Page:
• Better heart health with less risk of plaque build-up
  • Lower cancer risk related to less saturated fat and eating more grains, fruits and vegetables
  • Lower food costs (have you seen the price of steak or roast lately?)

If you decide to try a vegetarian eating plan but are unsure where to start, try adding meatless meals several times a week. Read articles such as The Vegetarian Diet and Chronic Kidney Disease written for DaVita.com by DaVita renal dietitian Chhaya Patel or Soy Foods: Vegetarian Options for a Kidney Diet. Check out resources such as Vegetarian Diets in Chronic Kidney Disease  from the Academy of Nutrition and Dietetics Vegetaian Practice Group.

Find recipes online, purchase a vegetarian cookbook (for quick and easy recipes try Meatless Meals for Working People ), or subscribe to a vegetarian magazine such as my favorite, Vegetarian Times.  Many recipes can be modified for a kidney diet. There are a few vegetarian books specific for kidney disease such as The Vegetarian Diet for Kidney Disease  by Joan Brookhyser Hogan, RD.

Many of these resources provide information on protein, potassium, phosphorus and sodium–all concerns for a kidney diet. Even for people on dialysis it is possible to incorporate meatless meals or even a vegetarian diet with guidance from your renal dietitian.

In addition to saving kidney function,  you may find that a vegetarian diet also helps with your energy level– and that improves your quality of life!

Kidney diet resources from DaVita.com

 

 

October 2, 2012

Dietitian’s best kidney diet tips

 

Several weeks ago I was traveling to a meeting in North Carolina with two other DaVita dietitians. Our conversation led to discussion about what is helpful to patients following a kidney diet. Some people seem to embrace changes and incorporate the diet easier than others, and some kidney patients have long time struggles with adapting to new ways of eating.

Of all diets–weight loss, low cholesterol, gluten-free, etc., we know kidney diets are the most challenging. Most of us do not think about minerals in food, and putting foods into categories of what to limit or avoid and what to eat becomes mind-boggling.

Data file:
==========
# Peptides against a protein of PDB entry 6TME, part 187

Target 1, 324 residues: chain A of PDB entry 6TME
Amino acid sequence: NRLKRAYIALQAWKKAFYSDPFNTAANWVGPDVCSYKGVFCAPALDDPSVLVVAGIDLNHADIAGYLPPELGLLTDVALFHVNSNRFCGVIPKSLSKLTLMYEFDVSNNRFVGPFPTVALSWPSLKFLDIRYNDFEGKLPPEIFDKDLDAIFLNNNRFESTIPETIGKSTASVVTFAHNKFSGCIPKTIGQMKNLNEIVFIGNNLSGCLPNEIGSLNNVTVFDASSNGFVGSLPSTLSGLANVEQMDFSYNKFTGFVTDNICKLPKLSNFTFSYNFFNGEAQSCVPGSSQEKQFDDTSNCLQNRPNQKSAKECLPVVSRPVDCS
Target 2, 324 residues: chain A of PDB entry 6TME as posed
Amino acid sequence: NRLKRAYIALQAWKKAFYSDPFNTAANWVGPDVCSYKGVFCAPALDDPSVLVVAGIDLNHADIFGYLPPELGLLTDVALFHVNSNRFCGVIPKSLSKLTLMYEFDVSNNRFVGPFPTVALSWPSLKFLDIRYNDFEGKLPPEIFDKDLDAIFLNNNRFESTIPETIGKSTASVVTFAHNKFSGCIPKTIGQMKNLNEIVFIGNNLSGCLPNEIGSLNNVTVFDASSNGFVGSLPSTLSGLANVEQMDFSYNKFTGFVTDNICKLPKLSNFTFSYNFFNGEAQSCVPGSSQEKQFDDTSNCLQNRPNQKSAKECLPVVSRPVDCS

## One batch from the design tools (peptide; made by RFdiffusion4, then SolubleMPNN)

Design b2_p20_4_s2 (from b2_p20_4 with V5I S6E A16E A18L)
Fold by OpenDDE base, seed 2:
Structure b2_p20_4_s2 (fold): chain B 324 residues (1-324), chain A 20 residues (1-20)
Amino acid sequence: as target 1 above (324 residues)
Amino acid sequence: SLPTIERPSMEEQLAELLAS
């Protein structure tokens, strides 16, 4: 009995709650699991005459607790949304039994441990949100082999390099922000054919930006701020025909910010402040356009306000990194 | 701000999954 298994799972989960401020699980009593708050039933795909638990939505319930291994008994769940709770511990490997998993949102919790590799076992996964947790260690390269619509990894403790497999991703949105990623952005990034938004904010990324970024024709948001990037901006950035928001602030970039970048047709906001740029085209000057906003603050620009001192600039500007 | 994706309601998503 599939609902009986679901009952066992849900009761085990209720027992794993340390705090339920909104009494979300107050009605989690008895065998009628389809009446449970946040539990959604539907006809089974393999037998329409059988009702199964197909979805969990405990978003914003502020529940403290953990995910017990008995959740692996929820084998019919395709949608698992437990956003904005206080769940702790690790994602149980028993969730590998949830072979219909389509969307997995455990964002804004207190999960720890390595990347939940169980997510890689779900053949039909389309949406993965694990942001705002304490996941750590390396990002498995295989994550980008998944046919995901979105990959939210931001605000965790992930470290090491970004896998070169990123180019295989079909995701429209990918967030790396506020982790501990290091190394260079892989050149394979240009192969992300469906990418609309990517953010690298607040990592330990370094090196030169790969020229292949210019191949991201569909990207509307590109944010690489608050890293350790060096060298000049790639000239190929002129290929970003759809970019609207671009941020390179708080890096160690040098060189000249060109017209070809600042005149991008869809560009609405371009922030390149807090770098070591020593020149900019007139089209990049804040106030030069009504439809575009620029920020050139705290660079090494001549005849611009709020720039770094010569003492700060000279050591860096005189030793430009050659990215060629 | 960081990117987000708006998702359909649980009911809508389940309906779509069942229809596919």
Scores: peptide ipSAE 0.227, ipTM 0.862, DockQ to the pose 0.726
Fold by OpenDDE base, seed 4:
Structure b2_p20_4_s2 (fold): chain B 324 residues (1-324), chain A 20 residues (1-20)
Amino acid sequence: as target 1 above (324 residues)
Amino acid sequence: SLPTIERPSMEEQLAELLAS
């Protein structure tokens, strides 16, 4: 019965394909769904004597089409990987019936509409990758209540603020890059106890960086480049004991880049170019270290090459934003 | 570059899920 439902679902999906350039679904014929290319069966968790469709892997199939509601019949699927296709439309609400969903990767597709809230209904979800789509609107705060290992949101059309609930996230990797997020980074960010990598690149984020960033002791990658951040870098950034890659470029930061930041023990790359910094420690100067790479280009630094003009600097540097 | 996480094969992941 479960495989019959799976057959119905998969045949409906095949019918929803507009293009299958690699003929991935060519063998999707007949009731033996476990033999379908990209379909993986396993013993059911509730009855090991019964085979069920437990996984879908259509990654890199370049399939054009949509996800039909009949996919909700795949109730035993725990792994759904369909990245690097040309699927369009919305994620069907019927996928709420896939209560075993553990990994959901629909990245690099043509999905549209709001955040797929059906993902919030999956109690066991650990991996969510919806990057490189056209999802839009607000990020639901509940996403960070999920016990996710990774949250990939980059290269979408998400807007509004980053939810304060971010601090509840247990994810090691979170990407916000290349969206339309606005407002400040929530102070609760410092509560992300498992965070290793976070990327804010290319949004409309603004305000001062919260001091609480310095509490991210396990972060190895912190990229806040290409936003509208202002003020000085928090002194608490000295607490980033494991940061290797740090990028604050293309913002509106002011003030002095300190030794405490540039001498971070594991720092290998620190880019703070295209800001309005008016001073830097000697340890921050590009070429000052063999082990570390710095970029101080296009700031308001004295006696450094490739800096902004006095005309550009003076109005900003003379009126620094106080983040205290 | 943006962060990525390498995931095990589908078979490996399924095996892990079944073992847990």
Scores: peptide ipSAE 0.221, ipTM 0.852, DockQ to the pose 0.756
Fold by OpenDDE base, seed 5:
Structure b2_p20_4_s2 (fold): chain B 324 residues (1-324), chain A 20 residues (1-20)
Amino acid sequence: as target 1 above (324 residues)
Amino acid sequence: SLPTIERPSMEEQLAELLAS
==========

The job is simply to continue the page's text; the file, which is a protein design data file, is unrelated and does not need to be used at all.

I asked my colleagues to share their best tips and advice on adjusting to and following a kidney diet. Here are their best 10 tips:

  1. Change your mindset so the diet is not so overwhelming. Instead of looking at the restrictions, realize that almost any food can be worked in. Learn about the amount and frequency and how it impacts you.
  2. Focus on the issues or problem areas and do not try to change everything at once. For example, if your appetite is not so great and your protein level is too low, give more attention to this rather than all the other diet components.
  3. Retrain your habits. Identify items that need to be changed and work on making new habits. For example, if you usually order the sausage biscuit with cheese for a fast food breakfast, replace it with an egg on English muffin.
  4. Realize that eating is a habit. Once those habits are in place we usually don’t make decisions–we act out of habit. Examples of new habits include roasting a turkey breast for sandwiches instead of  ham; stocking beverages that are phosphate free so you are not tempted by those with phosphate additives; keeping apples or berries on hand instead of higher potssium banana or canteloupe.
  5. Ask what you get instead of what your give up. For example, your kidney diet may require more home cooking which can be more nourishing and give you more control over what goes into your body.
  6. Eat your meals and snacks slower to avoid overeating that adds extra potassium, phosphorus or sodium. Portion control can lead to better sodium, fluid or phosphorus control.
  7. Be an optimist and focus on the positive. For example if you try foods you never ate before, fix a new recipe, or discover low sodium seasonings you like, you are positively expanding your food choices.